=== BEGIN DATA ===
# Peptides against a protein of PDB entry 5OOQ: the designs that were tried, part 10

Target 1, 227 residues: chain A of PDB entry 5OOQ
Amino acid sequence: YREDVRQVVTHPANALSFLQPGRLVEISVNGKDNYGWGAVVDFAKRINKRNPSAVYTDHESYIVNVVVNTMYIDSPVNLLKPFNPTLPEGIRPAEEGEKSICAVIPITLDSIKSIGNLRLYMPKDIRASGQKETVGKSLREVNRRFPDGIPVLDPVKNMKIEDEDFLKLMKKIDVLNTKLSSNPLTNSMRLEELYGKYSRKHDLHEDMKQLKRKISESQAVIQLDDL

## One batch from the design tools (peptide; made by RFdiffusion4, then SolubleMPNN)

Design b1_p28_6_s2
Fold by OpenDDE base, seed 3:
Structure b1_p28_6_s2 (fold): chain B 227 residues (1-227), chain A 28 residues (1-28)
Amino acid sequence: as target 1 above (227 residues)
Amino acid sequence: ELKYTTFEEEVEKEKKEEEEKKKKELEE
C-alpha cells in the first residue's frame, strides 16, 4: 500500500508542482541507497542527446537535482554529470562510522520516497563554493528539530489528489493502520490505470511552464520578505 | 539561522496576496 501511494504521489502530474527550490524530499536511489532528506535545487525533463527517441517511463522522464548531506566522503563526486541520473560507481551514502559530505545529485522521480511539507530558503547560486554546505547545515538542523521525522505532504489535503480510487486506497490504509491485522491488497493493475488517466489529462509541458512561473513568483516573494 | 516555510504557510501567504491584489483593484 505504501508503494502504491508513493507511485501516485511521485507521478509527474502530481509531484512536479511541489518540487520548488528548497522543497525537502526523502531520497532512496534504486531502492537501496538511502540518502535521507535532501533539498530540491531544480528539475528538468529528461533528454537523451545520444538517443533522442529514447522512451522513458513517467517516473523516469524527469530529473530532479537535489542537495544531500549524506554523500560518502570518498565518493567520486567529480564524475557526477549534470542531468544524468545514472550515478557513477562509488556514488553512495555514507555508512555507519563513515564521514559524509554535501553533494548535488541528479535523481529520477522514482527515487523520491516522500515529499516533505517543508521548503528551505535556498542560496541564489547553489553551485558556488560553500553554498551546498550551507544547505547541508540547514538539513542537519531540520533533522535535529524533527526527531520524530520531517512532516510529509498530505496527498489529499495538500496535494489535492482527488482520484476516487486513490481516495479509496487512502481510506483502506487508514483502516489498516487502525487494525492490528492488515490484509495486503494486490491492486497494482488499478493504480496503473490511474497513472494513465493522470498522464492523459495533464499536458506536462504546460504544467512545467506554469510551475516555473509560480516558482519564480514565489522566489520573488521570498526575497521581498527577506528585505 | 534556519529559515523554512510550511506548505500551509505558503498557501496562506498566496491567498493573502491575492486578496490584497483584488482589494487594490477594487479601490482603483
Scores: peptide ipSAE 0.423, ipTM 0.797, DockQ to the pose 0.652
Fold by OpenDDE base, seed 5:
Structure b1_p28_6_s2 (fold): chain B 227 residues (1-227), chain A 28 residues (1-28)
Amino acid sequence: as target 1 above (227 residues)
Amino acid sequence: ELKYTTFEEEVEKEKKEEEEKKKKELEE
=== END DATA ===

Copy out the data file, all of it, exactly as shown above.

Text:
# Peptides against a protein of PDB entry 5OOQ: the designs that were tried, part 10

Target 1, 227 residues: chain A of PDB entry 5OOQ
Amino acid sequence: YREDVRQVVTHPANALSFLQPGRLVEISVNGKDNYGWGAVVDFAKRINKRNPSAVYTDHESYIVNVVVNTMYIDSPVNLLKPFNPTLPEGIRPAEEGEKSICAVIPITLDSIKSIGNLRLYMPKDIRASGQKETVGKSLREVNRRFPDGIPVLDPVKNMKIEDEDFLKLMKKIDVLNTKLSSNPLTNSMRLEELYGKYSRKHDLHEDMKQLKRKISESQAVIQLDDL

## One batch from the design tools (peptide; made by RFdiffusion4, then SolubleMPNN)

Design b1_p28_6_s2
Fold by OpenDDE base, seed 3:
Structure b1_p28_6_s2 (fold): chain B 227 residues (1-227), chain A 28 residues (1-28)
Amino acid sequence: as target 1 above (227 residues)
Amino acid sequence: ELKYTTFEEEVEKEKKEEEEKKKKELEE
C-alpha cells in the first residue's frame, strides 16, 4: 500500500508542482541507497542527446537535482554529470562510522520516497563554493528539530489528489493502520490505470511552464520578505 | 539561522496576496 501511494504521489502530474527550490524530499536511489532528506535545487525533463527517441517511463522522464548531506566522503563526486541520473560507481551514502559530505545529485522521480511539507530558503547560486554546505547545515538542523521525522505532504489535503480510487486506497490504509491485522491488497493493475488517466489529462509541458512561473513568483516573494 | 516555510504557510501567504491584489483593484 505504501508503494502504491508513493507511485501516485511521485507521478509527474502530481509531484512536479511541489518540487520548488528548497522543497525537502526523502531520497532512496534504486531502492537501496538511502540518502535521507535532501533539498530540491531544480528539475528538468529528461533528454537523451545520444538517443533522442529514447522512451522513458513517467517516473523516469524527469530529473530532479537535489542537495544531500549524506554523500560518502570518498565518493567520486567529480564524475557526477549534470542531468544524468545514472550515478557513477562509488556514488553512495555514507555508512555507519563513515564521514559524509554535501553533494548535488541528479535523481529520477522514482527515487523520491516522500515529499516533505517543508521548503528551505535556498542560496541564489547553489553551485558556488560553500553554498551546498550551507544547505547541508540547514538539513542537519531540520533533522535535529524533527526527531520524530520531517512532516510529509498530505496527498489529499495538500496535494489535492482527488482520484476516487486513490481516495479509496487512502481510506483502506487508514483502516489498516487502525487494525492490528492488515490484509495486503494486490491492486497494482488499478493504480496503473490511474497513472494513465493522470498522464492523459495533464499536458506536462504546460504544467512545467506554469510551475516555473509560480516558482519564480514565489522566489520573488521570498526575497521581498527577506528585505 | 534556519529559515523554512510550511506548505500551509505558503498557501496562506498566496491567498493573502491575492486578496490584497483584488482589494487594490477594487479601490482603483
Scores: peptide ipSAE 0.423, ipTM 0.797, DockQ to the pose 0.652
Fold by OpenDDE base, seed 5:
Structure b1_p28_6_s2 (fold): chain B 227 residues (1-227), chain A 28 residues (1-28)
Amino acid sequence: as target 1 above (227 residues)
Amino acid sequence: ELKYTTFEEEVEKEKKEEEEKKKKELEE